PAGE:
The Dulquer Salmaan Interview: ‘The Six Pack Abs? It’s Not all Mine, but Some of it is’
The Malayalam film superstar whose second Bollywood film The Zoya Factor releases today talks to us!
There’s something incredibly endearing about Malayalam cinema’s much-loved Dulquer Salmaan, who is slowly, but steadily, making his mark across several film industries in India. In a career spanning seven years, with over nearly 25 films to his credit, he has worked his charm not only on his home turf, but even in Hindi, Tamil and Telugu. And now he’s pitched his second Bollywood innings with Anuja Chauhan’s big screen adaptation of the much-loved The Zoya Factor alongside Sonam Kapoor that releases today.
In here, DQ will take on Nikhil Khoda as he leads his ‘men in blue’ in the hope of winning world cup glory by refusing to let lady luck steal his limelight.
While rom-coms would appear to demand very little from an actor of his calibre, especially after conquering a Hindi audience with his measured take on life, and love, in last year’s Karwaan, Dulquer reveals it’s cricket that drew him to the movie. “For every film, I find something that freaks me out. Here, it was cricket. I’m not a sportsman and I’ve only played recreational cricket. I had to take time off and train crazy hours so that I looked convincing.”
Unlike several online theories doing the rounds, DQ confesses he didn’t model Nikhil on any Indian cricketer because he doesn’t enjoy playing copycat. “I’m not a good mimic. Even when I played Gemini Ganeshan (in Mahanati) I didn’t want it to be a caricature. I wanted to interpret it my way.” But, he admits “the filmmakers have paid homage to our captains. My jersey number is seven. Even my styling has impressions of Virat (Kohli) and KL (Rahul).”
DQ’s efforts to ensure “the technique was convincing and authentic” however has been overshadowed by his “six-pack abs”. “That was written in because it’s funny…not because I’m objectify-able,” he quips, adding, “It’s such a small part but it’s funny how there’s so much discussion around it.”
What's more, DQ has no qualms in admitting that VFX helped perfect the look. “I can’t question people’s intelligence. They can tell what’s been done and what’s not. It’s not all mine, but some of it is.” And had he had the luxury of time, he would’ve given it his all to chisel out the perfect abs.
Much like his onscreen persona, Dulquer isn’t a believer in lucky charms but there’s a special affinity for the number 369 for his car fleet that caught our fancy. “I like the symmetry. The aesthetics of it,” he justifies, adding that it’s his father, the legendary Malayalam actor Mammootty’s signature style that he has now inherited. “It has nothing to do with luck,” he assures.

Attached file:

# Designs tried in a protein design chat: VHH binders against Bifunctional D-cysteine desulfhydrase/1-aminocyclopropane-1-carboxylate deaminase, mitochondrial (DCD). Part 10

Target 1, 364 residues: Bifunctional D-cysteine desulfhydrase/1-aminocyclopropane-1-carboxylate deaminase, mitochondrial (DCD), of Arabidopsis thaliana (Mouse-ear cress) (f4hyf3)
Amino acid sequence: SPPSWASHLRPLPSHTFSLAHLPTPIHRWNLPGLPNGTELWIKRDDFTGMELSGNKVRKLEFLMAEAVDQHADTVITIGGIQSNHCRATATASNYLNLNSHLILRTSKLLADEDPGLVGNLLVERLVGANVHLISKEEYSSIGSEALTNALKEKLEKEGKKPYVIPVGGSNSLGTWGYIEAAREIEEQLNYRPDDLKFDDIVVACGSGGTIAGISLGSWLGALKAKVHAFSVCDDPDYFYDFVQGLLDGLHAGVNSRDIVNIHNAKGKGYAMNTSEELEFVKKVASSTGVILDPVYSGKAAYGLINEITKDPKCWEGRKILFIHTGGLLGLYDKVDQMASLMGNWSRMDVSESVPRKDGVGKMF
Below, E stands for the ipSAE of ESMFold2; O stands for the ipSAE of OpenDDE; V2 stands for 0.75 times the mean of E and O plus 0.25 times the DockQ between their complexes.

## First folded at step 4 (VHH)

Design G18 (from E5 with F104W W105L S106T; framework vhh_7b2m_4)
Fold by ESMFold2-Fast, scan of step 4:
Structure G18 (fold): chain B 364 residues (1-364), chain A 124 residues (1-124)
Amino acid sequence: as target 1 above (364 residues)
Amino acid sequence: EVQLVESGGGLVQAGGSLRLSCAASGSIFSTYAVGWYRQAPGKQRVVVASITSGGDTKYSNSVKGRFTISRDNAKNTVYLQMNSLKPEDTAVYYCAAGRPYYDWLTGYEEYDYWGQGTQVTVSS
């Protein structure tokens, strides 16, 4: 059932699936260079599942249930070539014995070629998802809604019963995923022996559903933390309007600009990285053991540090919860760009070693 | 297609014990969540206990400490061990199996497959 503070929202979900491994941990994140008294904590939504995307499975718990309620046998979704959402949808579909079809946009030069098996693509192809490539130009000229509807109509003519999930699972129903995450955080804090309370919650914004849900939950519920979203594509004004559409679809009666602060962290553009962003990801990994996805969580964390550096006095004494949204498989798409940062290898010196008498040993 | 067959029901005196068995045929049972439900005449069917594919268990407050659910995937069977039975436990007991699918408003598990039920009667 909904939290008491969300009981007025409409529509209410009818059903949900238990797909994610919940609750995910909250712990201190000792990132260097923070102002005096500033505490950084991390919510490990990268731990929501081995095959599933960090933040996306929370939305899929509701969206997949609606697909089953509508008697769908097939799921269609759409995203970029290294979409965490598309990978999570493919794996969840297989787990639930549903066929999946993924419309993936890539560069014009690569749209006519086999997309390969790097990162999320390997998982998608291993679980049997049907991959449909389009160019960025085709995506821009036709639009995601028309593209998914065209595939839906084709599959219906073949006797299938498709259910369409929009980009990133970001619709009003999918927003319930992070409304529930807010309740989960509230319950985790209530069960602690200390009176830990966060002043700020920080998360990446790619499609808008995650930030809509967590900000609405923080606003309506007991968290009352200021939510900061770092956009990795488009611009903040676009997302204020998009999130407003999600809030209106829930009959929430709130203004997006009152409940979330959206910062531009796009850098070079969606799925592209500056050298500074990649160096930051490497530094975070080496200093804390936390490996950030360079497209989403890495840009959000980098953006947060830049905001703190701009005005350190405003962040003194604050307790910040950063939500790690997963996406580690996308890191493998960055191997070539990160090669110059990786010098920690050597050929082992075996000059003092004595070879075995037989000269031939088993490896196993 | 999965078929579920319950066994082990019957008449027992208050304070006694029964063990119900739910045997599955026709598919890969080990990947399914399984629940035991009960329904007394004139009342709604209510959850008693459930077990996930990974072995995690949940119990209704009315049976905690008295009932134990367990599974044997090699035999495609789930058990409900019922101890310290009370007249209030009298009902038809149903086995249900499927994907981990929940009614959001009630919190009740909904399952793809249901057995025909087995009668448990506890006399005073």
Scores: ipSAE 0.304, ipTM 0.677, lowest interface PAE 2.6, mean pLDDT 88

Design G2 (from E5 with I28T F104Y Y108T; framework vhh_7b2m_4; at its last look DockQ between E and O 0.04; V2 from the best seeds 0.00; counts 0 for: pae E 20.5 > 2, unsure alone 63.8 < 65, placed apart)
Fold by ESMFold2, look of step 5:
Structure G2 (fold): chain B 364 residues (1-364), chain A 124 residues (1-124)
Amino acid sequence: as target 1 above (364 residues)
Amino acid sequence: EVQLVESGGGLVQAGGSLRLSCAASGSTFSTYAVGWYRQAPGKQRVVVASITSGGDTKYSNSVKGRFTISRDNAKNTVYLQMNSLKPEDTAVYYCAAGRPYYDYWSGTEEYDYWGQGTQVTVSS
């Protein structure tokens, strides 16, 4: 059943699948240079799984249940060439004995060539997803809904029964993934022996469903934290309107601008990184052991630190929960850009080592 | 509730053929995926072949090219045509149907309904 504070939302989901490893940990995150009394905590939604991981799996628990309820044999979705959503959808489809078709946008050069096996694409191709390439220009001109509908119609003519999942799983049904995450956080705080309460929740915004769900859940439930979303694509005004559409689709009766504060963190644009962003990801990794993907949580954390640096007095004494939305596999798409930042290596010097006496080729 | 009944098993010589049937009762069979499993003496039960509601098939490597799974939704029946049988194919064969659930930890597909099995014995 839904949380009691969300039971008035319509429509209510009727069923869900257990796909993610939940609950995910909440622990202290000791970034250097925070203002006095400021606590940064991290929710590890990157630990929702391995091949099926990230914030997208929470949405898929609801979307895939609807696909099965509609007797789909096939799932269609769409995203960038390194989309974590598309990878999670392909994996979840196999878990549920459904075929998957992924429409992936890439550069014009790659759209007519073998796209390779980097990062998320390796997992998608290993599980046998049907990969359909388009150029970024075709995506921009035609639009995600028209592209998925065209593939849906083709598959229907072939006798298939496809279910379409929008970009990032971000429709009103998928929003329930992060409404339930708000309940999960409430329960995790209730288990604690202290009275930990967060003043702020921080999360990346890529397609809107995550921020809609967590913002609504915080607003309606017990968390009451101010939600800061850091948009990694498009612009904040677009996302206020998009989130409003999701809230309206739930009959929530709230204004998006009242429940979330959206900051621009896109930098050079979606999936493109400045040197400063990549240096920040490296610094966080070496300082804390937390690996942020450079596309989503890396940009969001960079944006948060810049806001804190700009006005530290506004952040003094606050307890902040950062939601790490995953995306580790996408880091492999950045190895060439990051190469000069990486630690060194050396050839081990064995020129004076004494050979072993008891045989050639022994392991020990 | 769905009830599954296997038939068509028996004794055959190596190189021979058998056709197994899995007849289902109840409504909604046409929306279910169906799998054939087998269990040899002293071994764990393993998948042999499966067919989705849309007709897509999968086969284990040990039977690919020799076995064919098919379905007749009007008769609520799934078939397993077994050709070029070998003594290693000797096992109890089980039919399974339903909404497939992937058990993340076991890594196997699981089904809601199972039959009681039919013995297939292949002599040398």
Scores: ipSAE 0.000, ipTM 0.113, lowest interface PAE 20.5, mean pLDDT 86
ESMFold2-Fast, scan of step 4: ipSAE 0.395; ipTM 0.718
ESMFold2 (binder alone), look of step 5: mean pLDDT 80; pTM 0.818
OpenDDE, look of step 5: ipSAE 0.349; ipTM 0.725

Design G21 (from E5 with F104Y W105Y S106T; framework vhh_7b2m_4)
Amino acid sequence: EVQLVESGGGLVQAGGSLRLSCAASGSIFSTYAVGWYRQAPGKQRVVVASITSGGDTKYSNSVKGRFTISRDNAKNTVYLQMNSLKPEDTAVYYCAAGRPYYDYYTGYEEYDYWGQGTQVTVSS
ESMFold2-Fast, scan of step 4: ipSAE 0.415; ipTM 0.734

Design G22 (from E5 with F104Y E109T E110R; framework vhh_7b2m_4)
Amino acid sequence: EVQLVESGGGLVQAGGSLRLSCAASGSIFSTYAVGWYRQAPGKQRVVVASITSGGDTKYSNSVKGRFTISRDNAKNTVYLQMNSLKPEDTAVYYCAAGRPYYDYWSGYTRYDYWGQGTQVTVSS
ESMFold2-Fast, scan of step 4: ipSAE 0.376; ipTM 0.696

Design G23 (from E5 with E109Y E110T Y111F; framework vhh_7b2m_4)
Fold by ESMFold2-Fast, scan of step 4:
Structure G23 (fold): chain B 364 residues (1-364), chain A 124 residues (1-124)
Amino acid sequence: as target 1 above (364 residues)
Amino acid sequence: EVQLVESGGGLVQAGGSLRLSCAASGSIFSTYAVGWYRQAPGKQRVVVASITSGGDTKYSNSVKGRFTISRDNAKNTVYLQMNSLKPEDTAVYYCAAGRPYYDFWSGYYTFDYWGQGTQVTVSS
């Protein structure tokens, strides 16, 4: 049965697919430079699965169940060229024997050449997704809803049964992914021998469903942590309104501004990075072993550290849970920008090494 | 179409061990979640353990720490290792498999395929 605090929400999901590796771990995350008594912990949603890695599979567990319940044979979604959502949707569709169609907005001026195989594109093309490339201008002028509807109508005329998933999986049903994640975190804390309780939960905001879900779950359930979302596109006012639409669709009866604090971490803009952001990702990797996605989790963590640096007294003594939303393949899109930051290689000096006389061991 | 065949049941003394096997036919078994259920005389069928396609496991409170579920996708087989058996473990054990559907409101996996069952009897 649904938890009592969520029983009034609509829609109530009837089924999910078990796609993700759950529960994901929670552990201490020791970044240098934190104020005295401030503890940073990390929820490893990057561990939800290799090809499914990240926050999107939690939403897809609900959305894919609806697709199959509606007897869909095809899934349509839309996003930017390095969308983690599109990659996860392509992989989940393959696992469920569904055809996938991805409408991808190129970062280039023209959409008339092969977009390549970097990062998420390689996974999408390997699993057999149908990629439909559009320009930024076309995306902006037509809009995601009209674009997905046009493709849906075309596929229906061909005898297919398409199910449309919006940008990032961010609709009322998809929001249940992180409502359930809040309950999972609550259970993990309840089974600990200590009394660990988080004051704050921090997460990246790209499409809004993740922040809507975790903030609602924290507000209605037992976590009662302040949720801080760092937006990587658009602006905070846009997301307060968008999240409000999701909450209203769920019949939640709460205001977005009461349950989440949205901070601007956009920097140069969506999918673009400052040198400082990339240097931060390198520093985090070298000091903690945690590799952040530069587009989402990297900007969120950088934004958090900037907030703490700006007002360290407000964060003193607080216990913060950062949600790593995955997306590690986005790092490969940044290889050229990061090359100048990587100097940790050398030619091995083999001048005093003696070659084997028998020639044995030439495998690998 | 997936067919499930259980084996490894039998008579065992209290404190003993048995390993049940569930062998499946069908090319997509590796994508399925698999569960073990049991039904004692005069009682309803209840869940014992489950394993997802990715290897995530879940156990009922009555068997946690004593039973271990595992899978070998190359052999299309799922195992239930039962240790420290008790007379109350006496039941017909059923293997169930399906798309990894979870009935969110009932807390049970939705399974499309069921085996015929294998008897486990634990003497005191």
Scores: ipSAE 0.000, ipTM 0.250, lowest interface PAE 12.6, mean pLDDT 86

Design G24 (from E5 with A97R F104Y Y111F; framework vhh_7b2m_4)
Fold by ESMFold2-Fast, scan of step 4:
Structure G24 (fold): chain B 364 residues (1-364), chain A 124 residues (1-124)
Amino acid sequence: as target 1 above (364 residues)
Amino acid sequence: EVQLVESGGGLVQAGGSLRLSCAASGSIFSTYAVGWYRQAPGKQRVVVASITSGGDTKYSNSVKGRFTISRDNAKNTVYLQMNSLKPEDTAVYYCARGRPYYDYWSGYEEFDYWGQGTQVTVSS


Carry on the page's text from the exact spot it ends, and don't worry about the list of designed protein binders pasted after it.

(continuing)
So, while DQ seems to have mastered the art of juggling between various Indian film industries, he’s yet to get his head around Bollywood’s promotion circus. “I’m constantly trying to come up with new things to say and just make it interesting,” he affirms. All the while, he also has to play dress-up with B-town’s much-celebrated fashionista Sonam Kapoor. A fashion move, he claims isn’t as taxing, only because he “loves clothes and loves being well turned out”. But if he had to choose, he’d pick a movie set over the promotion circuit.
Away from The Zoya Factor, Dulquer is busy with his production house which has already greenlighted the biopic of controversial figure Sukumara Kurup, with the stunning ‘Made in Heaven’-star Shobita Dhulipala in the lead. This would be his second production. Taking a cue from Brad Pitt, who put his money on 12 Years A Slave, DQ is hoping it’ll allow him to “back smaller films with great content” even if he can’t be a part of it.
Playing shades of grey
His filmography exposes his fondness for dark characters. “I think it takes a certain kind of courage to play grey in our films where heroes are fairly whitewashed.” But he’s also “sensible enough to know what is offensive or derogatory. I’m not going to glorify or normalise it. If they are bad, we must show them as bad.” In fact, DQ understands the trouble with movies like Kabir Singh, but as artists, he believes it’s important to play a variety of characters.
While trying to keep his father’s illustrious legacy untarnished, DQ says he has always picked movies responsibly so it leaves behind a legacy, his daughter is proud of. “I’ve always wanted my kids to be able to watch my movies with me or with their friends, and hopefully not cringe.”
Things he won’t do for a movie
Although DQ doesn’t have a contract much like Shah Rukh Khan, that specifies what he would or wouldn’t do for a film, he explains that all such decisions are considered “while hearing a narration” and never after the film goes on the floor.
Not just female fan club
Not many people know that Dulquer has an incredibly impressive male fan club that follows him in and out of his house. “The boys are super enthusiastic but it can get stressful as they are focused on getting a photograph that they ignore road rules.” Shift his attention to his female fan club, and DQ’s in denial. “I haven’t really seen it,” he laughs.
Social media exhaustion
Dulquer is a huge hit on social media where he has a massive following. In fact, he has even spoken about his fondness for Instagram but he is not obsessed with it. While he isn’t planning on following Aamir Khan’s social media strategy about restricting access to his star life for fear that “familiarity will breed contempt”, he claims he keeps it “sporadic”. “Even his daughter gets mentioned, but he’s careful as ‘she’s really precious’.”